Rachel Hunter, the 44-year-old supermodel who became famous for marrying Rod Stewart, has jumped on the yoga selfie bandwagon.
It's hardly breaking news, but when I saw the picture posted from a London park appear, I had to question Hunter's urge to share the bikini-clad handstand snap on her Instagram page.
Firstly, if anyone's got the yoga selfie thing covered, it's Alex Baldwin's wife Hilaria . Want to see an impressive body-bending snap of someone reading-Moby-Dick-upside-down? She's your woman, although Gisele, Rosie Huntington-Whiteley and Miranda Kerr are just as guilty of twisting their toned, flexible bodies into balances and postures in sunny, exotic locations.
Aside from giving us a serious case of holiday and body envy, why do Hilaria and co feel the need to promote their yoga skills?
Don't tell me it's meant to be inspiring. I'm a huge yoga fan, but seeing photos of supermodels doing a downward dog in a desert doesn't make me think, 'wow, I must remember to try and look like Gisele in my next class.'
Yes, the effort Baldwin puts in to making #yogapostureoftheday look seriously painful is quite impressive, but is she appreciating yoga for what it should be - a personal and thoughtful practice to encourage self-reflection and inner peace? I don't think so.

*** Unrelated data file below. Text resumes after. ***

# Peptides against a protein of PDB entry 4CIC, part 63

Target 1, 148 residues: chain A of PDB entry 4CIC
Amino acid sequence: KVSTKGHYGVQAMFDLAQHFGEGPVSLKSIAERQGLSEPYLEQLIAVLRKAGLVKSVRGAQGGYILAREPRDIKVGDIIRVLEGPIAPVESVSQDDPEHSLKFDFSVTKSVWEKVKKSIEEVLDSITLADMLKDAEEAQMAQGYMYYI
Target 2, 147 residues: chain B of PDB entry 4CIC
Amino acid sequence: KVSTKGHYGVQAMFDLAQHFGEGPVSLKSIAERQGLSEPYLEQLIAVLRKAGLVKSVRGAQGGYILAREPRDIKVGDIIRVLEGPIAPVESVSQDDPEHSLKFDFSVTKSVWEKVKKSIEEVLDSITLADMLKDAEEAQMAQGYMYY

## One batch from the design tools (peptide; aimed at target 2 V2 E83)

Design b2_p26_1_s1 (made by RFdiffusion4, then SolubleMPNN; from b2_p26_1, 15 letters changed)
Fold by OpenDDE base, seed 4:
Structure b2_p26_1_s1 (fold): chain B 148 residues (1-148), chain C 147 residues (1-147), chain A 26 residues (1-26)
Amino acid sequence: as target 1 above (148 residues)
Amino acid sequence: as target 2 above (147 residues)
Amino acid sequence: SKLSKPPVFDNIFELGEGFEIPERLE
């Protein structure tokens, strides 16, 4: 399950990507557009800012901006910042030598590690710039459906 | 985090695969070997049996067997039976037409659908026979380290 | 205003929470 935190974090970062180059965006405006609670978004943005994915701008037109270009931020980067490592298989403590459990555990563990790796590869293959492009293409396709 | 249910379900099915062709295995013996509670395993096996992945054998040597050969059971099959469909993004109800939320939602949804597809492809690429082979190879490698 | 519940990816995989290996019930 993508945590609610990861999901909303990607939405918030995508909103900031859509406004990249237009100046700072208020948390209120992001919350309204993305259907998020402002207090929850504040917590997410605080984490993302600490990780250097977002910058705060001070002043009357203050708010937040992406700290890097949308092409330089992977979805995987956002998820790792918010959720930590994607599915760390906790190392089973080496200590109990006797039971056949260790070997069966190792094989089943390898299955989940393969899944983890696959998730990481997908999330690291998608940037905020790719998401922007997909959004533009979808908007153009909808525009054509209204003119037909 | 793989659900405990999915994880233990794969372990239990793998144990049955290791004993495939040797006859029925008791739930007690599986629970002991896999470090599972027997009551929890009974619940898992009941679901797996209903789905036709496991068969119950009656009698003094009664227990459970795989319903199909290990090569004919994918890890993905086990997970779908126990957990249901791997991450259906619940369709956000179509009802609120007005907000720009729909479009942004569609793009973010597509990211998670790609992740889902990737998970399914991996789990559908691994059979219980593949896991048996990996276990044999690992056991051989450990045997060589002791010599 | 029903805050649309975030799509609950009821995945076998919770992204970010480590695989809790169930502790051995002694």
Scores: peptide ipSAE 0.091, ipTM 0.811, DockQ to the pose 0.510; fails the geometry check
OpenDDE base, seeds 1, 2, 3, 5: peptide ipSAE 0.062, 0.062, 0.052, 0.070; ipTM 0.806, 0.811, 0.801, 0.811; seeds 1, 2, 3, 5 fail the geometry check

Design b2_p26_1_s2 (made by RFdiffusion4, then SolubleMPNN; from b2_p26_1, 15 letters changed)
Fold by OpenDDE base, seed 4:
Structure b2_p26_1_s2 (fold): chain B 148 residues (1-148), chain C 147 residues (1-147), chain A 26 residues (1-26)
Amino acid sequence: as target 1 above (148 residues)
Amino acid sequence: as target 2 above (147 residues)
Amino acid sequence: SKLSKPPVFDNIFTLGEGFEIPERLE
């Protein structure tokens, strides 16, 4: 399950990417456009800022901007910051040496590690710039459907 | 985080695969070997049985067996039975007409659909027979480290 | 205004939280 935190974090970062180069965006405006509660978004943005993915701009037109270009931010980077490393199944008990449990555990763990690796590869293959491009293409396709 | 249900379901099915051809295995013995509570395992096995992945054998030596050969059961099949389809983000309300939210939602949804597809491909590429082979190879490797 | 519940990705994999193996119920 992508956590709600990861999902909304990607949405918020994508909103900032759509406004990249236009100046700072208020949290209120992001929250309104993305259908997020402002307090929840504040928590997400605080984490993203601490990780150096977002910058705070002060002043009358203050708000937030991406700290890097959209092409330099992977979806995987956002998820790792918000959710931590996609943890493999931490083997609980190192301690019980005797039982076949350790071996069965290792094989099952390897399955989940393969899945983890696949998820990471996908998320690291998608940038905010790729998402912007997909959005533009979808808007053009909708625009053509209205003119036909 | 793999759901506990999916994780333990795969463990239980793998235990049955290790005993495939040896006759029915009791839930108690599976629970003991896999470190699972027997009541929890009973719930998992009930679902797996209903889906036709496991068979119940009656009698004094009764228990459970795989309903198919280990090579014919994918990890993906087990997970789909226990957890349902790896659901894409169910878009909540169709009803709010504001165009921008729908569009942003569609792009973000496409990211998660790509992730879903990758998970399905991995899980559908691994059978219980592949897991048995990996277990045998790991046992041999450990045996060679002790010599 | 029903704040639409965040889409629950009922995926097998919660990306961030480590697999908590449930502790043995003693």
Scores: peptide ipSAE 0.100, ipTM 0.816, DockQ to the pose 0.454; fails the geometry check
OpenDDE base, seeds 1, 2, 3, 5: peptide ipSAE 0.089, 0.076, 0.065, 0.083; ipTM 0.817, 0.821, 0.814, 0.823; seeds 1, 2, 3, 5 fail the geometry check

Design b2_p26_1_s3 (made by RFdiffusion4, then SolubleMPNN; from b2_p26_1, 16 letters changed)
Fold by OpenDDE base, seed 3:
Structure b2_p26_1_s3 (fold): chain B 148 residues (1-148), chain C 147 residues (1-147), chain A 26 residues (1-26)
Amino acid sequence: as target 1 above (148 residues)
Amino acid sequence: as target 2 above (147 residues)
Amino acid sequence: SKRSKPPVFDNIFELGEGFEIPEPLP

It looks more like a competitive game of showing off to me.
Kay Kay Clivio, the lead teacher trainer at NYC's Pure Yoga, agrees.
"To me, that's more of a publicity stunt," Clivio told the New York Daily Post. "Yoga is a practice of body meets grace. And being humble. And I don't know how humble or graceful that is. I don't know what her intention is. Is it teaching people how to manage their stress or uplift themselves - or is it just wanting people to follow her and have the most followers?"
It must be the latter. If I want to feel calm and uplifted, I'll go to my yoga mat and feel lucky I don't have to worry about how many likes on Instagram my warrior one pose will get.
A need-to-know tip for any yoga fan...